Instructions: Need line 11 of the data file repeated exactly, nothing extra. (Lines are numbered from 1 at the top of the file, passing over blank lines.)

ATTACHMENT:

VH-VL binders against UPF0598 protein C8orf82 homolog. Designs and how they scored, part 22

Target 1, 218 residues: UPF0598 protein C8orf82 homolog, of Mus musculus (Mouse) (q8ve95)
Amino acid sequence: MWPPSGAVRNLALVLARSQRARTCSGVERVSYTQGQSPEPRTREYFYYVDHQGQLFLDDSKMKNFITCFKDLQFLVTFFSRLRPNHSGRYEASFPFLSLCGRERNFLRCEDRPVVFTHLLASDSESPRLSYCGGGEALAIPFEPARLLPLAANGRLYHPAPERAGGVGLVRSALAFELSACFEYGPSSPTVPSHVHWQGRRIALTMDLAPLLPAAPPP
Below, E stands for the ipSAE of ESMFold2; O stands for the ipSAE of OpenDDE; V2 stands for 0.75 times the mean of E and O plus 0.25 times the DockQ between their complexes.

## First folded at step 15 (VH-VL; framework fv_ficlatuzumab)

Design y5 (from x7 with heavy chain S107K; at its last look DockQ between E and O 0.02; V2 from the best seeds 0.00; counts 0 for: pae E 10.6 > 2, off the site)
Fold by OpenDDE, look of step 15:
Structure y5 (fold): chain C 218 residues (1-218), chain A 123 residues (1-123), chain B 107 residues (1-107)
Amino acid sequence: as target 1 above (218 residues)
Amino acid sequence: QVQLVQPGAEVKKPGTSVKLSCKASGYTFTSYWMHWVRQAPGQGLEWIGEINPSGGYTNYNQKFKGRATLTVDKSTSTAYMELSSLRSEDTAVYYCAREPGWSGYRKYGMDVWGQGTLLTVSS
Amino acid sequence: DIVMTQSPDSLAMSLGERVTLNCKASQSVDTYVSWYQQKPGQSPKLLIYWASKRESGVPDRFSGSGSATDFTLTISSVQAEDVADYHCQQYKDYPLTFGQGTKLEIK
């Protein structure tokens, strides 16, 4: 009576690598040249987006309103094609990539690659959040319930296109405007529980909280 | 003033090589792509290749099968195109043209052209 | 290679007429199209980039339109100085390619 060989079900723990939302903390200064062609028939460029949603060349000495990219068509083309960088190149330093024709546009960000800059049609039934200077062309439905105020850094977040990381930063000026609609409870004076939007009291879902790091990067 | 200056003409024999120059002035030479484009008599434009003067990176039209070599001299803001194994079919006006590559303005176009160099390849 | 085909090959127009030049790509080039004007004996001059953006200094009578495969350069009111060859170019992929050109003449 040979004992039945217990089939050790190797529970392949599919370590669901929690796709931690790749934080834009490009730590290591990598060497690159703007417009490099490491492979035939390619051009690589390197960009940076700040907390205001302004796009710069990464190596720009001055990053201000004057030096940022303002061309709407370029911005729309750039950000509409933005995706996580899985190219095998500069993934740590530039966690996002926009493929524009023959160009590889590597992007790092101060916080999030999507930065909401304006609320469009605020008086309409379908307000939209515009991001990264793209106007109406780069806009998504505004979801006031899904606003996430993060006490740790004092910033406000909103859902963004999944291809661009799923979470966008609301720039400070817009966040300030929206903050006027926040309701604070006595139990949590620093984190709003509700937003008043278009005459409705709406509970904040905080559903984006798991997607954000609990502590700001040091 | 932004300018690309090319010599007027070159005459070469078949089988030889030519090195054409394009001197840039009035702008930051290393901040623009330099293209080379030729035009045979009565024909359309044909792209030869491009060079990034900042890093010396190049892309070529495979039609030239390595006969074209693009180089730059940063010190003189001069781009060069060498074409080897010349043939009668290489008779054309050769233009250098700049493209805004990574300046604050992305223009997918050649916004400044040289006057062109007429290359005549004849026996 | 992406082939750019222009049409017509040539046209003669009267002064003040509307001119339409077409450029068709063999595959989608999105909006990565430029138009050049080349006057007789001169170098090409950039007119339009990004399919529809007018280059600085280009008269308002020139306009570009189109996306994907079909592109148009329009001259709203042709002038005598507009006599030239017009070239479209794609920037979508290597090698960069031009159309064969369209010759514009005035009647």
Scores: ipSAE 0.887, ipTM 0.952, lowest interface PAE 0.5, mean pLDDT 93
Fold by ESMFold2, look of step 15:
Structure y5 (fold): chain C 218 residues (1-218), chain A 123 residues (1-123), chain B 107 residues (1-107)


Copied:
Amino acid sequence: DIVMTQSPDSLAMSLGERVTLNCKASQSVDTYVSWYQQKPGQSPKLLIYWASKRESGVPDRFSGSGSATDFTLTISSVQAEDVADYHCQQYKDYPLTFGQGTKLEIK